Top 50 War Movies #45-41

45) The Guns Of Navarone– (Score 46/100)-  I like the movie, as a movie, but there are no real ‘battle’ scenes in it.  It is also a complete work of fiction, and the effects are poor even for the time that it was made.

44) Kelly’s Heroes– (49/100)- I almost left 44 and 45 off the list because they are fictions and contain so little historical truths.  The Dirty Dozen was not included in the list, but it belongs right here with 44 and 45 for the same reasons.  There are also several anachronisms in this particular film.

43) Letters From Iwo Jima (57/100)-  The main problem with this movie as a war movie is its main point.  I know that Eastwood was showing the Japanese point of view with the movie, but that is really the problem that I have with it.  It is simply too different from what I expect in a war movie.

42) The Wild Geese– (57/100)-  This film is generally underrated as a war film.  Its unique depiction of 20th century European imperialism and mercenary attitudes in post WWII Africa is good, and the battle depictions and acting are not terrible.

41) The Battle of the River Plate – (58/100)-  This movie recounts the events that led to the scuttling of the German pocket battleship Admiral Graf Spee.  This is one instance in which the actual historical events surrounding the plot help propel a movie that does not have great effects or acting to the point where it is at least watchable.

Top 50 War Movies Criteria

Top 50 War Movies 10-1

Top 50 War Movies 20-11

Top 50 War Movies 30-21

Top 50 War Movies 40-31

Top 50 War Movies 45-41



2 Responses

  1. Thank you for your excellent list, which is a good starting point for me at the moment, looking for good war movies.

    I agree with most of you criteria except for one: war movies having to be patriotic (representing the US perspective?). Here is where truthfulness and historical accuracy often suffer in many war movies.

    Patriotism may serve a purpose in sports, but in war, no. We are all humans on the same planet trying to live together in peace. At we should, and patriotism in a narrow sense does not help.

    The biggest shortcomings of many US made movies is that they are too one sidedly patriotic (Letter from Iwo Jima being an excellent exception to the rule).

    We all know by now how US soldiers suffered in Vietnam (and possibly how they were led to believe they fought for a just cause, comp. Irak, Afghanistan as retaliation for 9/11), but what do US war movies tell us about the suffering of the people in Vietnam, Kambodja (Killing fields being the exception), Iraq, Afghanistan nearly nothing in comparison.

    The Quiet American may not be a war movie, but is still one of the best examples of how good patriotic intentions can go oh, so wrong. The rest is history and it repeats itself in this post-Bush when the generals´ influence on US policy is increasing by the hour and forcing the ´greatest country on earth´ into increasing financial debt.

    So this is partly why I personally prefer war movies with a more generally human perspective, millions of civilians being seemingly the prime target (yes, collateral damage) in the stupid search for one Bin Laden, which only seems to escalate the conflict between peoples on the planet.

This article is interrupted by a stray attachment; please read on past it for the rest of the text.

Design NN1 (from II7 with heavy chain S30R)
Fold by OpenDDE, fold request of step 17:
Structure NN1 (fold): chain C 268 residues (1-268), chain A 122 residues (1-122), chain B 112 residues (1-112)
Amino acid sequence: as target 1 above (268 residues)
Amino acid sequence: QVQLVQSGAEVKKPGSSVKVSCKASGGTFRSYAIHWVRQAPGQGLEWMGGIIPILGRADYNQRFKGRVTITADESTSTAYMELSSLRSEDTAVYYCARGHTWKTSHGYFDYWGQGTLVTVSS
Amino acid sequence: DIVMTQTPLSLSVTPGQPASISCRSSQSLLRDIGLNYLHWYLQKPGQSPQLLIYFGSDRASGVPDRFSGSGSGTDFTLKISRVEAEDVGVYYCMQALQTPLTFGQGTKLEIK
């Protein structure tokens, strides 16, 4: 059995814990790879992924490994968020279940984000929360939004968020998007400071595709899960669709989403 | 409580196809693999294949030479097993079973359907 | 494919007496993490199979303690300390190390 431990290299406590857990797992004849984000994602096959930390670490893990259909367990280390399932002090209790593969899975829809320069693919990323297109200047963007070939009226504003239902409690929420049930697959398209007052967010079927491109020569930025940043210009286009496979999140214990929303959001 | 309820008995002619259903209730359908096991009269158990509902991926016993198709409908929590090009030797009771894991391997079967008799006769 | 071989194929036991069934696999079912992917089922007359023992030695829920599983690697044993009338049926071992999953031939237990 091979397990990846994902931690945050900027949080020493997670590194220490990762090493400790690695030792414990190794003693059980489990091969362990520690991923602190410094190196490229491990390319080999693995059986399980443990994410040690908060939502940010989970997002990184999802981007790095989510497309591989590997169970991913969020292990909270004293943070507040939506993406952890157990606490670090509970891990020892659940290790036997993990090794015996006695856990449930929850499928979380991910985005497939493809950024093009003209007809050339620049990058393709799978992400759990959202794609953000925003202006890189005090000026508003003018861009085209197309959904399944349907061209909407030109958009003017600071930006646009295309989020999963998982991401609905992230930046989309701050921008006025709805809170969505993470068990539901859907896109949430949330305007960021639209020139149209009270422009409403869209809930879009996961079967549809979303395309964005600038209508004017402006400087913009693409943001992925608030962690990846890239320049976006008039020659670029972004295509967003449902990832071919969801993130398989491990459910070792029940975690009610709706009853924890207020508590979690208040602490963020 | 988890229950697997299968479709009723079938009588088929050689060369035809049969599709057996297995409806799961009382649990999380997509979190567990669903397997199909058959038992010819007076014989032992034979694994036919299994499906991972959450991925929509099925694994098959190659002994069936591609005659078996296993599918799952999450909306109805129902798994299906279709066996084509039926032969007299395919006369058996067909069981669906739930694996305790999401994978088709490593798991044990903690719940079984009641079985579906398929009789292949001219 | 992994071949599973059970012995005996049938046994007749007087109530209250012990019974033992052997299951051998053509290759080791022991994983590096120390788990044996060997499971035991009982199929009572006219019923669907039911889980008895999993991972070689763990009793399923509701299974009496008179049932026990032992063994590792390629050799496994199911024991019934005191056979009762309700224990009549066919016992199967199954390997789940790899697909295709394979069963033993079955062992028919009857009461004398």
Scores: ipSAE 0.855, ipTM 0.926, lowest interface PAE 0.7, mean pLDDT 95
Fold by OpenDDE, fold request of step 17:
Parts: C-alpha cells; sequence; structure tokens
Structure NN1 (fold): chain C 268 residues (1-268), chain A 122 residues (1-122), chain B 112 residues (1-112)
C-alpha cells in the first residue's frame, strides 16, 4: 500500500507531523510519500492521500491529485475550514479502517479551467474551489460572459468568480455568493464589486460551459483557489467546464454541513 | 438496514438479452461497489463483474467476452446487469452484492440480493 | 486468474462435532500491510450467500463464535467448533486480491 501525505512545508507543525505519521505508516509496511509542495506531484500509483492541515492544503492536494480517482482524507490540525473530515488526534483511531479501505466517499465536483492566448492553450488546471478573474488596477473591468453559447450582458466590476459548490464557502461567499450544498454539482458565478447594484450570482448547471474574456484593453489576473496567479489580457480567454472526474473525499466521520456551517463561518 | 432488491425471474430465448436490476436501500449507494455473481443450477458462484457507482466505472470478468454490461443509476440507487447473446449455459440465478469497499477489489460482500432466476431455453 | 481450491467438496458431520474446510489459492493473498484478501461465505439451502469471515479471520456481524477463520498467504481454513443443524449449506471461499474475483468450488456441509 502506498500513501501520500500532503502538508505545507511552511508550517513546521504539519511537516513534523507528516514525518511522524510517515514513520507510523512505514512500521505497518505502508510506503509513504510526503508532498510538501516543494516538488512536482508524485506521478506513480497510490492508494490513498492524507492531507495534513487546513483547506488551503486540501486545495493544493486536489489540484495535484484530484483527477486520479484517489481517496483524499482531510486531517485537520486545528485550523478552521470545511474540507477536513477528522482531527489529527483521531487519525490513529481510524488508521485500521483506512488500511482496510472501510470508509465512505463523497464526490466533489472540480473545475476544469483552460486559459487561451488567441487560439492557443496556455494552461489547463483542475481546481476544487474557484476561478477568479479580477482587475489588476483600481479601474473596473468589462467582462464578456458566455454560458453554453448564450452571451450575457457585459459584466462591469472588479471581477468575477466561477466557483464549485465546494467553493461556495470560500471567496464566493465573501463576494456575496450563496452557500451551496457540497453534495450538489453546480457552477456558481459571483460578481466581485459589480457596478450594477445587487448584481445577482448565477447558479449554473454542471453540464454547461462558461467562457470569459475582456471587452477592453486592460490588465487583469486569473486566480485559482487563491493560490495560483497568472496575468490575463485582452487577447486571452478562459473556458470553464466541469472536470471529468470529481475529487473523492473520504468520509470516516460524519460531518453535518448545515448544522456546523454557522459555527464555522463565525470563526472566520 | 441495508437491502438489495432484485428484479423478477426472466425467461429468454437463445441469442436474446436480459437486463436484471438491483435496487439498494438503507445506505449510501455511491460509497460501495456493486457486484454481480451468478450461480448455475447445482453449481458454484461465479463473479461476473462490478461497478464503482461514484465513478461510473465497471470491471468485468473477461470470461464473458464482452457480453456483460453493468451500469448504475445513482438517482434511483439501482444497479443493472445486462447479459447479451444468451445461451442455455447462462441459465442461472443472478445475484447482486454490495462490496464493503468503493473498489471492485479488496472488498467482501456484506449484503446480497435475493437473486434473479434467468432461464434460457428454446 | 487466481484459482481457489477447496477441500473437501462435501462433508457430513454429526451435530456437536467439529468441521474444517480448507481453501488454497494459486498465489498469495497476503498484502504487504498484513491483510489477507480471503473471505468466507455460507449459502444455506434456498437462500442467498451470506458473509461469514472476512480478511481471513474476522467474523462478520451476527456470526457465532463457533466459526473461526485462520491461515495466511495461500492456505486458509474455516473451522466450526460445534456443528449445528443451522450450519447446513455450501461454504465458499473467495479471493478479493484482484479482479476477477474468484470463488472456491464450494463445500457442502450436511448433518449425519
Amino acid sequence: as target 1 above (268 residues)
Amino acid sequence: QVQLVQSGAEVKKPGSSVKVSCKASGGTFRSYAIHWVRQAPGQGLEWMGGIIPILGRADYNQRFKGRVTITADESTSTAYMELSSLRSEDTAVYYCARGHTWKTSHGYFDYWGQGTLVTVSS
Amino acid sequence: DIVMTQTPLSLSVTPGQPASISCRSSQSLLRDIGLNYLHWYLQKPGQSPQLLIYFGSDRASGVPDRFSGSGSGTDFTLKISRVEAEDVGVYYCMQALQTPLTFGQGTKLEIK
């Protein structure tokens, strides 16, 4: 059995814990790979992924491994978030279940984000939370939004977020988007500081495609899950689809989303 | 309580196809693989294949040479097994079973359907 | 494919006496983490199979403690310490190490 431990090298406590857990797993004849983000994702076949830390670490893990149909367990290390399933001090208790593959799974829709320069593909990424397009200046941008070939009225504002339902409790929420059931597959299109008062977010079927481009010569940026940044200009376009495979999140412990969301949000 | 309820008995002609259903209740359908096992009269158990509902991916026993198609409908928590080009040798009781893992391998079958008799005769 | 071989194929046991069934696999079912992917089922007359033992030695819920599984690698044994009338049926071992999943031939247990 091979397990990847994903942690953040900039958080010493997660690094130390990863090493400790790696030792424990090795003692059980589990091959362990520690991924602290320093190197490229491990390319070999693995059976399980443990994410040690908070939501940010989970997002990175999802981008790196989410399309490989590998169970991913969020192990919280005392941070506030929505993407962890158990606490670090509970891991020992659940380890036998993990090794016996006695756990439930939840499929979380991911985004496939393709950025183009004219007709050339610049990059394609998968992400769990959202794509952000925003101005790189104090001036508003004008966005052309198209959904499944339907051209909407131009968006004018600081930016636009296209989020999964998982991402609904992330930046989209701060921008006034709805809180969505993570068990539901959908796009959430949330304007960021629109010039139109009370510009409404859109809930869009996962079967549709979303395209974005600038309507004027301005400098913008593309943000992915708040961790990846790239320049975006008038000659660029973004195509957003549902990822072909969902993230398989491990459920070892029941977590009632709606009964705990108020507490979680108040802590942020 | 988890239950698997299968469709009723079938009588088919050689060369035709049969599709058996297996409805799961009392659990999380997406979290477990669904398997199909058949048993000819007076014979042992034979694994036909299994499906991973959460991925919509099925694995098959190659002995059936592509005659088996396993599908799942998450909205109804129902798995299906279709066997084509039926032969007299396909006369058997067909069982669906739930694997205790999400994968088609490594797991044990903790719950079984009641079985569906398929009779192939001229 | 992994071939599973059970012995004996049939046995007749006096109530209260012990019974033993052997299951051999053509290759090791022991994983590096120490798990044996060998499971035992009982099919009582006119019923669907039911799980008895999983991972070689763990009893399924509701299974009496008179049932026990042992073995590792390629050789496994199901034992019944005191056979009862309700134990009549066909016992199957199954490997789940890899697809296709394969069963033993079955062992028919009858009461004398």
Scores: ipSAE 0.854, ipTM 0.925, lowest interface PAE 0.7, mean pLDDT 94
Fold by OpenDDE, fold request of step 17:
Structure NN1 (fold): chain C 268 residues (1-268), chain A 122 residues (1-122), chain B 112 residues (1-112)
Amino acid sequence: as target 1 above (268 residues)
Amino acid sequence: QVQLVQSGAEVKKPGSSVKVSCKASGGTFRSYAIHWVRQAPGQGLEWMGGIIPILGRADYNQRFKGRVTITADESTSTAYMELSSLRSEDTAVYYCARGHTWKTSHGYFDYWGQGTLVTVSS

I recently watched Ken Loach’s Carla’s Song and Salvador (Woods, Belushi). I suppose you have too.

    • First of all, I appreciate the time you took to comment on my story. However, I want to point out that this is my list and my criteria. I am proud to be an American, and I’m proud of the work we do throughout the world be it helping people in Haiti, or killing scumbags in Iraq or Afghanistan (and no, I’m not calling all people in these countries scumbags). I heard a news anchor ask this week (and I paraphrase), “We see how terrible things are in Haiti right now, and it is awful. I wonder how much worse it would be if there were no U.S. to come to their aid.”
      I do not agree one bit with your political opinions or your opinion of the U.S. and its history of warfare. I think perhaps you don’t understand what a war movie is, I think Oliver Stone conspiratorial films may be more your style. I, on the other hand, love my country and believe that in almost all instances it has acted in ways that have benefited itself and the rest of the world. Why is the U.S. held to more scrutiny than any other country? It’s because we care, and we try to do the right thing. Ask the same questions of Russia and China, and you’ll be laughed out of the room, if you survive.
      If you are looking to Bush-bash, you’ve definitely come to the wrong place. I fully support everything he did, and find those who do not to be at least short-sighted, and at most foolhardy. At some point, people will recognize the positive impact that the Bush administration had on the world, and he will get his due, just as Reagan has.
      For me, a good war movie is almost always patriotic, and it means something to me for them to be so. You also need to remember that the patriotism exemplified in most of these movies is not toward the actions of the U.S. as a nation, but the actions of individual soldiers heroically fighting for their country, and in many cases giving their lives whether the decisions of their superiors are correct or not. It is these stories of individual servicemen that stir the soul. Sure, you may have a bad guy every now and then, but it is the hero that rises above or gives his all that draws you in. If I were making a list to make a statement, I would have included films like Casualties of War, but that just was not my purpose.
      Sorry for the rambling, but I just got off a hard day at work, and can barely think.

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